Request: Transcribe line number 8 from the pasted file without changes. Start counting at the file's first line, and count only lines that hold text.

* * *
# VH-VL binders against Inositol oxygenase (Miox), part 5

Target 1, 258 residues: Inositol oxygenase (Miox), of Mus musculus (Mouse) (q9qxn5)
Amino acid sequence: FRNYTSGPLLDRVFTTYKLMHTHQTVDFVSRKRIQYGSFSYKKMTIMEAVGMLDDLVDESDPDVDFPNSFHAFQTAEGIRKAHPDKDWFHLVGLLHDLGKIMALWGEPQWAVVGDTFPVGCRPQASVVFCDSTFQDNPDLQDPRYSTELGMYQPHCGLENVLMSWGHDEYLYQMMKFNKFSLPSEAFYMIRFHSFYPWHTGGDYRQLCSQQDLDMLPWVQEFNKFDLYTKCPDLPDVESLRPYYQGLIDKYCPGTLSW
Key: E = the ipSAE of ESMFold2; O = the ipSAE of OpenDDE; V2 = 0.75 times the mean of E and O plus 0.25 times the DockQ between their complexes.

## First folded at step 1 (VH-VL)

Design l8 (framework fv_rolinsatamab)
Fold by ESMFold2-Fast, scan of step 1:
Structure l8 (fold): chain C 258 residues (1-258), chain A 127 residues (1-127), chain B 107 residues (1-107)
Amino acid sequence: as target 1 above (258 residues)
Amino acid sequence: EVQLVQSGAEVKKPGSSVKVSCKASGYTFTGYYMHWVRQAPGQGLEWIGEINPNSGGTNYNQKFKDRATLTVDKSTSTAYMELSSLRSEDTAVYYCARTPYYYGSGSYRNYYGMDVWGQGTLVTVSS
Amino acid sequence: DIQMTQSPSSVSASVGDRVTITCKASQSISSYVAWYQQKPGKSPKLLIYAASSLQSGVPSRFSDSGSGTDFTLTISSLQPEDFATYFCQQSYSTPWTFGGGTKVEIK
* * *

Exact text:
Structure l8 (fold): chain C 258 residues (1-258), chain A 127 residues (1-127), chain B 107 residues (1-107)